* Margins under pressure seasonally: reut.rs/2ngywJq
* Profits expected to spike in coming weeks
* Traders look for maximum flexibility
* U.S. gasoline stocks slide: reut.rs/2ngOgfl
By Libby George
LONDON, March 23 (Reuters) - Cargoes of floating gasoline are building off the shores of Europe as margins hold near their lowest level seasonally since 2009, traders and market sources told Reuters.
At least five ships with some 300,000 tonnes of gasoline are anchored outside northwest Europe as traders and refiners wait for an expected spike in profits before selling them in coming weeks.
Margins for the motor fuel are expected to move sharply higher in the next few weeks as consumers and traders turn to summer-quality fuel.
“It pays to wait,” one source told Reuters.
Industry monitor Genscape is tracking 390,000 tonnes of gasoline or reformate, which is used to create summer-quality fuel, in vessels including the Amorea, the Hamburg Star, the Hafnia Europe and the Clio circling outside European ports.
Summer is almost always the hottest season for gasoline as consumers in the United States, whose cars guzzle roughly one in every 10 barrels of oil consumed per day, hit the road for holidays.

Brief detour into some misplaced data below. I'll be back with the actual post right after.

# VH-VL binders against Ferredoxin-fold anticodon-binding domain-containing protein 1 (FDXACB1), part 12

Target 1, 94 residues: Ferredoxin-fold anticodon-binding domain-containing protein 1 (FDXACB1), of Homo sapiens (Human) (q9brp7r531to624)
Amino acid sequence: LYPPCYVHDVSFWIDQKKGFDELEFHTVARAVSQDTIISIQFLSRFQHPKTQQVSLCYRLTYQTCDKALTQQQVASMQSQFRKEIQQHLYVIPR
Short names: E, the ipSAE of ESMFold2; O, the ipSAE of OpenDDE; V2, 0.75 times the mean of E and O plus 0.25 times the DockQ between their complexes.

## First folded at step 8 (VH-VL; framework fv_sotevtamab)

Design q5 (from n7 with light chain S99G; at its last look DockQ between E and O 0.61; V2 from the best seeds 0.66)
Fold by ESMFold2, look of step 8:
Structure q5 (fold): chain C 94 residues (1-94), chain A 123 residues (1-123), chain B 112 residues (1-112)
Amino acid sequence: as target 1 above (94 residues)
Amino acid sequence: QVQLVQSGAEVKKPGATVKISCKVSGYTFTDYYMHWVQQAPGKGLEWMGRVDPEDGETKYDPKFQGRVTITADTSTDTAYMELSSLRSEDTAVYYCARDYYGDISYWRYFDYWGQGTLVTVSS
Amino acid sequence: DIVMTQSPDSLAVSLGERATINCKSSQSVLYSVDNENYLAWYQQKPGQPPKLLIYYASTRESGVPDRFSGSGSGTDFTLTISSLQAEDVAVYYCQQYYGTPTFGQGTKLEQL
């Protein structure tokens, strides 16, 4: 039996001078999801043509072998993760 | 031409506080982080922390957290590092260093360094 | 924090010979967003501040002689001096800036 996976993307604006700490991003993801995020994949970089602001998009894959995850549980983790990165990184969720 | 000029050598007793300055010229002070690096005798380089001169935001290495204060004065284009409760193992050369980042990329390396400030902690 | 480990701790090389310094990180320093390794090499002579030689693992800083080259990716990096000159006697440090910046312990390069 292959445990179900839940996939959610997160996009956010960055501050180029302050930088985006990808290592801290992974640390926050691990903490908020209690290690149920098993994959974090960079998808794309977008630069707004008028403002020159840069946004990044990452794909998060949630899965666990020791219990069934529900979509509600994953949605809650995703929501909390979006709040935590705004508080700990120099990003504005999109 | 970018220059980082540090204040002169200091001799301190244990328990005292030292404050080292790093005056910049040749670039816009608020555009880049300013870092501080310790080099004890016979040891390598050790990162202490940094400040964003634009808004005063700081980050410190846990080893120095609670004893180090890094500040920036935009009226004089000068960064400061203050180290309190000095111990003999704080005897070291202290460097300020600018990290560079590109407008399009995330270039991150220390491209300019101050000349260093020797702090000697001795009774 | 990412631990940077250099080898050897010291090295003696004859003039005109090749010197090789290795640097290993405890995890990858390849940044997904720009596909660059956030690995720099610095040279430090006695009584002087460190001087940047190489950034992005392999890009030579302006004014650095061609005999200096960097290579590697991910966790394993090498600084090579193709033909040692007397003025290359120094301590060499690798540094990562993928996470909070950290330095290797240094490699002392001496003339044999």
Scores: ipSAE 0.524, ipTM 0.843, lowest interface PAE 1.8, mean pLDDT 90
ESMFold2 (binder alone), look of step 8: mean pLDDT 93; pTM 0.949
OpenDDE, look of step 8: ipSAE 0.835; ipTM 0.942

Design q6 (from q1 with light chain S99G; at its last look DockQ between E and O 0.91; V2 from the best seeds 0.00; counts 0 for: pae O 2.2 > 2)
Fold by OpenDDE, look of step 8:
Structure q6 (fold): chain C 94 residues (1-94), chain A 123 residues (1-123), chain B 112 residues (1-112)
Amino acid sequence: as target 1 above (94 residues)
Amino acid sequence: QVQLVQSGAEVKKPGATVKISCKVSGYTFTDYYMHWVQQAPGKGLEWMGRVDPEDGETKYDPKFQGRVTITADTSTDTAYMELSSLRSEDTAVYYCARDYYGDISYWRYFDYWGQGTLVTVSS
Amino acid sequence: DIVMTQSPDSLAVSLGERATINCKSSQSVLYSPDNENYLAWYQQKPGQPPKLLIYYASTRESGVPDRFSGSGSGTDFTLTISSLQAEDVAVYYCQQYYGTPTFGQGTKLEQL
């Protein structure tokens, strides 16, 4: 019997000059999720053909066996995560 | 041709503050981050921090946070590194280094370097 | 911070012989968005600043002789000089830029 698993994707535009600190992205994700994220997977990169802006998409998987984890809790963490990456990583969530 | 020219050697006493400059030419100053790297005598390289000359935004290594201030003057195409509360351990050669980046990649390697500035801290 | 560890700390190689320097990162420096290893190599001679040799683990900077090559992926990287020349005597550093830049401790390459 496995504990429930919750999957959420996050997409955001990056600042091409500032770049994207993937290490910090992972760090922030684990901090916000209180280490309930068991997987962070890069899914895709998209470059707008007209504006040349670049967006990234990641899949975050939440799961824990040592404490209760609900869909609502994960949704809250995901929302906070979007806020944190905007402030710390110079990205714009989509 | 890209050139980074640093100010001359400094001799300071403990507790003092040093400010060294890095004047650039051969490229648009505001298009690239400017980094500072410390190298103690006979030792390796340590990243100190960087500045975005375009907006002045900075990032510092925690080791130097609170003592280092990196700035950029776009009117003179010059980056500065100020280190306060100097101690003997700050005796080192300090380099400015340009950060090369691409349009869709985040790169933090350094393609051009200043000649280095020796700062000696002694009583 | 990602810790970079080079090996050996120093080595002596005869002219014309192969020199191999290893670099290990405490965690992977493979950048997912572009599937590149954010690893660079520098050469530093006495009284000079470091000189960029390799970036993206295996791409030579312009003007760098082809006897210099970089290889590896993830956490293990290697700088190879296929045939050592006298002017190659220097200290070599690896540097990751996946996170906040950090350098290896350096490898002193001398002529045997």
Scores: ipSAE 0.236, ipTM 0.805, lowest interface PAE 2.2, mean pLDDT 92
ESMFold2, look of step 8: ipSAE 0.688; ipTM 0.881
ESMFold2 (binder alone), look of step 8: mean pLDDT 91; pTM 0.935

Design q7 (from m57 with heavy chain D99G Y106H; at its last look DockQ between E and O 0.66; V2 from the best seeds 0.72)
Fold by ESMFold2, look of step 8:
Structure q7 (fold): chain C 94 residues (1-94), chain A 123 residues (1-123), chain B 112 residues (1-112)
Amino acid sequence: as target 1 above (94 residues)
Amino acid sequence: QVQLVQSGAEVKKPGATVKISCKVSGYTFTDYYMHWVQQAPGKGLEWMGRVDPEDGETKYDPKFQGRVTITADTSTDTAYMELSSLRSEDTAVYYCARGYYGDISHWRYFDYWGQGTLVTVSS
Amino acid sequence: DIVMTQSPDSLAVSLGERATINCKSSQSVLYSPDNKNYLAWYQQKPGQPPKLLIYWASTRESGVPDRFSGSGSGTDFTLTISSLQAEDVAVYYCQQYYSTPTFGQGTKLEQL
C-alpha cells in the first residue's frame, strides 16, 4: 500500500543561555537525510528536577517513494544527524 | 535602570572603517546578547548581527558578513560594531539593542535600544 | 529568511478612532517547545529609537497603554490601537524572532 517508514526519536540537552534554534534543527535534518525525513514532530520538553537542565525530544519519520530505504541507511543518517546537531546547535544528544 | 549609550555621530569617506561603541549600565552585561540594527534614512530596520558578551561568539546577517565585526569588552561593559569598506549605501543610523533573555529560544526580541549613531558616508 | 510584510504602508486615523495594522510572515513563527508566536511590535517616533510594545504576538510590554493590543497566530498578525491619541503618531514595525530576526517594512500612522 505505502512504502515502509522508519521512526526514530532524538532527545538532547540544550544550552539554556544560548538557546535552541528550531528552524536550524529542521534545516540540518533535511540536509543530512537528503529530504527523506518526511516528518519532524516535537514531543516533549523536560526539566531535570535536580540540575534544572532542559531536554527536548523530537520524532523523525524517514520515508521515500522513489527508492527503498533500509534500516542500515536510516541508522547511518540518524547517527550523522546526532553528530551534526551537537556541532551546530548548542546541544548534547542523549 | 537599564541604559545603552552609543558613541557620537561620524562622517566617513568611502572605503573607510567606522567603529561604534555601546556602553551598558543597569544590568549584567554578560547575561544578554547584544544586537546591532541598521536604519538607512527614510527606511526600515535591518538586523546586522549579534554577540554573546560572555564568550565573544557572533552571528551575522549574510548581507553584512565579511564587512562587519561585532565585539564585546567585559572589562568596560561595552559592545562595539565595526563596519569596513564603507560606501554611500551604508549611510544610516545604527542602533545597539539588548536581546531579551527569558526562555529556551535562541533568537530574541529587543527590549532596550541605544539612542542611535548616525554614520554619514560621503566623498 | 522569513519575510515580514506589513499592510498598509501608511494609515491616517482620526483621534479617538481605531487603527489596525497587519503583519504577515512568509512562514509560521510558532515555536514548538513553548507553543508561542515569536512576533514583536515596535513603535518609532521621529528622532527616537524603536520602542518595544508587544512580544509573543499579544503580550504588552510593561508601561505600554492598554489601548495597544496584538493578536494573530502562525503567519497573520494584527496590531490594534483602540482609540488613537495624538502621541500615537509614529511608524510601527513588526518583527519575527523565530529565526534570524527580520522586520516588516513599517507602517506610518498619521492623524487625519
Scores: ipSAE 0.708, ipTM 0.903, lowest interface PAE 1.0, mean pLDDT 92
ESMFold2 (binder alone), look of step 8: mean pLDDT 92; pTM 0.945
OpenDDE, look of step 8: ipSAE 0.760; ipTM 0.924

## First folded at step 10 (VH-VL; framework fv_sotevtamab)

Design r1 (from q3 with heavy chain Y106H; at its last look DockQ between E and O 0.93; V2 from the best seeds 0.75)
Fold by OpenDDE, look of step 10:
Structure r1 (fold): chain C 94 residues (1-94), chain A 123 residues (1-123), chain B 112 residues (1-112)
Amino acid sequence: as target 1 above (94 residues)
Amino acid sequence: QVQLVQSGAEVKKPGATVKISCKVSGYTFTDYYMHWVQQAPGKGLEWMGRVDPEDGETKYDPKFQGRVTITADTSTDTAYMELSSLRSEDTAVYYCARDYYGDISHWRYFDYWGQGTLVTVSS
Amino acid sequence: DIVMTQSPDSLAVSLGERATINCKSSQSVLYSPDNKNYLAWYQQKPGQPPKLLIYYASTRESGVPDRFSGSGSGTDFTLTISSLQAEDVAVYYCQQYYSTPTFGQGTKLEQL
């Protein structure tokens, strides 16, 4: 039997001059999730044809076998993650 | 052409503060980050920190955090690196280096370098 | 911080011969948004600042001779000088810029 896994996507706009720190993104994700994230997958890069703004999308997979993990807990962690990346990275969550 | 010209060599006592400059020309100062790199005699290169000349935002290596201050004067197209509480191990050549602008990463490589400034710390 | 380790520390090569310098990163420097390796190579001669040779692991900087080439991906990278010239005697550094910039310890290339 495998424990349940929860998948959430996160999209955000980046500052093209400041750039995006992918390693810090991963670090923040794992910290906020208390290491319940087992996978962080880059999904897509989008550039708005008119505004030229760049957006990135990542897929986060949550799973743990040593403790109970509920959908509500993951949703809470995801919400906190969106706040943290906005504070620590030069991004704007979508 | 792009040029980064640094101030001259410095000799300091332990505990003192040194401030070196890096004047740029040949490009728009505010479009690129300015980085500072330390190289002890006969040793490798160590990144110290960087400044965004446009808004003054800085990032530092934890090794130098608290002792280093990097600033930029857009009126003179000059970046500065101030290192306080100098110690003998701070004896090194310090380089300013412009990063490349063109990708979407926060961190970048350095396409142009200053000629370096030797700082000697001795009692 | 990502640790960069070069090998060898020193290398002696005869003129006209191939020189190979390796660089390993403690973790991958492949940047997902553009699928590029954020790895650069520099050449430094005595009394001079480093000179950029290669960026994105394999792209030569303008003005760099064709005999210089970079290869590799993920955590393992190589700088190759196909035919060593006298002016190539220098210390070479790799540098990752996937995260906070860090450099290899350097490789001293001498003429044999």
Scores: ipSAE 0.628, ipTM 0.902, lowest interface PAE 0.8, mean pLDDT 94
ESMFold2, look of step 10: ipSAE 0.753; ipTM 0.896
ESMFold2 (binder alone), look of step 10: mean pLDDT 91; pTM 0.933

This year, the gap between profits now and those expected when summer demand starts is even starker as an excess of winter fuel kept prices in check.
Exports to the United States from Europe were limited as the U.S. East Coast import hub was so oversupplied with winter gasoline that it exported cargoes to West Africa. U.S. refiners also cut their gasoline yield in an effort to stem the glut.
U.S. gasoline stocks as a result have shed some 16 million barrels since early February, Energy Information Administration data shows, which could pave the way for imports.
“The forward values are already much higher,” one trader said. “Next week, when summer pricing starts, it will be $5 higher.”
Gasoline stocks in the Amsterdam-Rotterdam-Antwerp hub fell nearly 25 percent to 889,000 tonnes this week, below the peak of 1.33 million tonnes in the first quarter last year, indicating there is room in the continent’s cheaper onshore tanks.
But the owners of the cargoes, which trade sources said included Shell and Gunvor, are aiming for maximum flexibility to ship them quickly to lucrative foreign markets.
“The arbitrage to the United States needs to reopen. Europe needs the outlet,” said Olivier Jakob, managing director of Petromatrix consultancy.
But he cautioned that with U.S. refiners coming back after shutdowns, “the strength of the (margin) recovery is still a bit of a question.”
Additional reporting by Amanda Cooper, Ron Bousso, Ahmad Ghaddar; Editing by Dale Hudson